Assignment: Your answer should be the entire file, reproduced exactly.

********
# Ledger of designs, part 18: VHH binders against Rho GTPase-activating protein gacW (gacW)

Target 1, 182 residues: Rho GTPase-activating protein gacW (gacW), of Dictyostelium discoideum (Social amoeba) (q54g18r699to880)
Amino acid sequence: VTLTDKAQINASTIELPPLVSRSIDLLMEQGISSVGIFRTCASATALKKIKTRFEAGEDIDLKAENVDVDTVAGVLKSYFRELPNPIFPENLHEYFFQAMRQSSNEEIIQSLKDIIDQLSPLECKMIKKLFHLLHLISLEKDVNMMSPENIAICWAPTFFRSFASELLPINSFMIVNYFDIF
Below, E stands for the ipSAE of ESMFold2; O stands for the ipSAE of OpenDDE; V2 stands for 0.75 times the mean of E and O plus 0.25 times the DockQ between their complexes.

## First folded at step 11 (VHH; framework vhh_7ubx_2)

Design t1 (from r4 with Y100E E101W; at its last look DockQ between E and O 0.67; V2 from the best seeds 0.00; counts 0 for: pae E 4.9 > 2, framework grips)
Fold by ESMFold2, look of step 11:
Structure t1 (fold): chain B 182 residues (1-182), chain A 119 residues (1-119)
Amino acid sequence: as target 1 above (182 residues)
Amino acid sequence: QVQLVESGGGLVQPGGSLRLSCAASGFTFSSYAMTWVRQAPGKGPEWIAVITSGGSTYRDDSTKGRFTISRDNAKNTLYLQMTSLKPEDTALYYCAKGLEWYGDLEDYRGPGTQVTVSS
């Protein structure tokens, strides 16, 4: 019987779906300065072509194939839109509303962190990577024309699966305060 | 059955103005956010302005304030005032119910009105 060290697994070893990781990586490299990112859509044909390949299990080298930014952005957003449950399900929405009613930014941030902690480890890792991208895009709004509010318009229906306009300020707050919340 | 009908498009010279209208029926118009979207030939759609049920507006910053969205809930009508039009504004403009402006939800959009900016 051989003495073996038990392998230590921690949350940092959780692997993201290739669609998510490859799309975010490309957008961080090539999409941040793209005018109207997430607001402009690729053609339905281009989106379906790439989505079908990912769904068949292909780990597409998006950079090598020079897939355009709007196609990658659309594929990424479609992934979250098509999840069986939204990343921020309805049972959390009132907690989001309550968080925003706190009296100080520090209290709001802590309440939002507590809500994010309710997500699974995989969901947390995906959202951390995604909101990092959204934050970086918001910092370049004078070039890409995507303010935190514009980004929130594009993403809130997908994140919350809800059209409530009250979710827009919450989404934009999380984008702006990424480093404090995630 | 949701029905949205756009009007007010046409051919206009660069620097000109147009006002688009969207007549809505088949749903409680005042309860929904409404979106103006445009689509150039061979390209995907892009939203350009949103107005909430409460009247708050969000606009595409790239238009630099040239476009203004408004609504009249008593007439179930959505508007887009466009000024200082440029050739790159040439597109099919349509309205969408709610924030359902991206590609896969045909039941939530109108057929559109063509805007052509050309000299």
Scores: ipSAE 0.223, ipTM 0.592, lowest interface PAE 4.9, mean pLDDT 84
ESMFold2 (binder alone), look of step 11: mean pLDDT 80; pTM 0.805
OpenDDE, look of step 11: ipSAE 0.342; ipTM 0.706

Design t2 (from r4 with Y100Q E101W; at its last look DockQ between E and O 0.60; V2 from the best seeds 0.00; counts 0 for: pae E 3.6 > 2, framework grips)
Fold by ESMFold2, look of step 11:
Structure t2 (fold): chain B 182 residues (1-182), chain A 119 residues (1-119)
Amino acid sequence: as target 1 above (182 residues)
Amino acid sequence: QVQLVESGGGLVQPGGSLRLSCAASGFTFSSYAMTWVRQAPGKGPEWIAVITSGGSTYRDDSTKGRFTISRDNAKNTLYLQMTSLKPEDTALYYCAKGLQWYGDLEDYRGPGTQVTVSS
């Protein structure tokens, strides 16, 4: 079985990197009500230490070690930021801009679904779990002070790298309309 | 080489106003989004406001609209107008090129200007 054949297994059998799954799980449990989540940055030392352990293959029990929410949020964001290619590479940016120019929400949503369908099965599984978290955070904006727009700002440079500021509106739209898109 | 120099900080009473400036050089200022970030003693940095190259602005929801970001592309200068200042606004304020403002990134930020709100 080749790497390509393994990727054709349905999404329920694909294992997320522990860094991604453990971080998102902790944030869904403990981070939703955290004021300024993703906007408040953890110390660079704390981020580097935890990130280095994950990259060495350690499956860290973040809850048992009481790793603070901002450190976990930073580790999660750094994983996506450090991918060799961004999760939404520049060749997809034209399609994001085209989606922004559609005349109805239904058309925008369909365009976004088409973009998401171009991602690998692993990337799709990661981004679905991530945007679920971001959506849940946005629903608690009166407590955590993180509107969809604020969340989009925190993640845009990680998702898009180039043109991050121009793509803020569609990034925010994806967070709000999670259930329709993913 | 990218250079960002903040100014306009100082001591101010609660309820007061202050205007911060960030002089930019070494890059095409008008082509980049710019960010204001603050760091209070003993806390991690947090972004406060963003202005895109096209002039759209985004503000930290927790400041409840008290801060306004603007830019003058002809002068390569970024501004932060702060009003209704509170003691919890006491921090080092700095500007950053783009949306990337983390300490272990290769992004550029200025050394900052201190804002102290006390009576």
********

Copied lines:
# Ledger of designs, part 18: VHH binders against Rho GTPase-activating protein gacW (gacW)

Target 1, 182 residues: Rho GTPase-activating protein gacW (gacW), of Dictyostelium discoideum (Social amoeba) (q54g18r699to880)
Amino acid sequence: VTLTDKAQINASTIELPPLVSRSIDLLMEQGISSVGIFRTCASATALKKIKTRFEAGEDIDLKAENVDVDTVAGVLKSYFRELPNPIFPENLHEYFFQAMRQSSNEEIIQSLKDIIDQLSPLECKMIKKLFHLLHLISLEKDVNMMSPENIAICWAPTFFRSFASELLPINSFMIVNYFDIF
Below, E stands for the ipSAE of ESMFold2; O stands for the ipSAE of OpenDDE; V2 stands for 0.75 times the mean of E and O plus 0.25 times the DockQ between their complexes.

## First folded at step 11 (VHH; framework vhh_7ubx_2)

Design t1 (from r4 with Y100E E101W; at its last look DockQ between E and O 0.67; V2 from the best seeds 0.00; counts 0 for: pae E 4.9 > 2, framework grips)
Fold by ESMFold2, look of step 11:
Structure t1 (fold): chain B 182 residues (1-182), chain A 119 residues (1-119)
Amino acid sequence: as target 1 above (182 residues)
Amino acid sequence: QVQLVESGGGLVQPGGSLRLSCAASGFTFSSYAMTWVRQAPGKGPEWIAVITSGGSTYRDDSTKGRFTISRDNAKNTLYLQMTSLKPEDTALYYCAKGLEWYGDLEDYRGPGTQVTVSS
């Protein structure tokens, strides 16, 4: 019987779906300065072509194939839109509303962190990577024309699966305060 | 059955103005956010302005304030005032119910009105 060290697994070893990781990586490299990112859509044909390949299990080298930014952005957003449950399900929405009613930014941030902690480890890792991208895009709004509010318009229906306009300020707050919340 | 009908498009010279209208029926118009979207030939759609049920507006910053969205809930009508039009504004403009402006939800959009900016 051989003495073996038990392998230590921690949350940092959780692997993201290739669609998510490859799309975010490309957008961080090539999409941040793209005018109207997430607001402009690729053609339905281009989106379906790439989505079908990912769904068949292909780990597409998006950079090598020079897939355009709007196609990658659309594929990424479609992934979250098509999840069986939204990343921020309805049972959390009132907690989001309550968080925003706190009296100080520090209290709001802590309440939002507590809500994010309710997500699974995989969901947390995906959202951390995604909101990092959204934050970086918001910092370049004078070039890409995507303010935190514009980004929130594009993403809130997908994140919350809800059209409530009250979710827009919450989404934009999380984008702006990424480093404090995630 | 949701029905949205756009009007007010046409051919206009660069620097000109147009006002688009969207007549809505088949749903409680005042309860929904409404979106103006445009689509150039061979390209995907892009939203350009949103107005909430409460009247708050969000606009595409790239238009630099040239476009203004408004609504009249008593007439179930959505508007887009466009000024200082440029050739790159040439597109099919349509309205969408709610924030359902991206590609896969045909039941939530109108057929559109063509805007052509050309000299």
Scores: ipSAE 0.223, ipTM 0.592, lowest interface PAE 4.9, mean pLDDT 84
ESMFold2 (binder alone), look of step 11: mean pLDDT 80; pTM 0.805
OpenDDE, look of step 11: ipSAE 0.342; ipTM 0.706

Design t2 (from r4 with Y100Q E101W; at its last look DockQ between E and O 0.60; V2 from the best seeds 0.00; counts 0 for: pae E 3.6 > 2, framework grips)
Fold by ESMFold2, look of step 11:
Structure t2 (fold): chain B 182 residues (1-182), chain A 119 residues (1-119)
Amino acid sequence: as target 1 above (182 residues)
Amino acid sequence: QVQLVESGGGLVQPGGSLRLSCAASGFTFSSYAMTWVRQAPGKGPEWIAVITSGGSTYRDDSTKGRFTISRDNAKNTLYLQMTSLKPEDTALYYCAKGLQWYGDLEDYRGPGTQVTVSS
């Protein structure tokens, strides 16, 4: 079985990197009500230490070690930021801009679904779990002070790298309309 | 080489106003989004406001609209107008090129200007 054949297994059998799954799980449990989540940055030392352990293959029990929410949020964001290619590479940016120019929400949503369908099965599984978290955070904006727009700002440079500021509106739209898109 | 120099900080009473400036050089200022970030003693940095190259602005929801970001592309200068200042606004304020403002990134930020709100 080749790497390509393994990727054709349905999404329920694909294992997320522990860094991604453990971080998102902790944030869904403990981070939703955290004021300024993703906007408040953890110390660079704390981020580097935890990130280095994950990259060495350690499956860290973040809850048992009481790793603070901002450190976990930073580790999660750094994983996506450090991918060799961004999760939404520049060749997809034209399609994001085209989606922004559609005349109805239904058309925008369909365009976004088409973009998401171009991602690998692993990337799709990661981004679905991530945007679920971001959506849940946005629903608690009166407590955590993180509107969809604020969340989009925190993640845009990680998702898009180039043109991050121009793509803020569609990034925010994806967070709000999670259930329709993913 | 990218250079960002903040100014306009100082001591101010609660309820007061202050205007911060960030002089930019070494890059095409008008082509980049710019960010204001603050760091209070003993806390991690947090972004406060963003202005895109096209002039759209985004503000930290927790400041409840008290801060306004603007830019003058002809002068390569970024501004932060702060009003209704509170003691919890006491921090080092700095500007950053783009949306990337983390300490272990290769992004550029200025050394900052201190804002102290006390009576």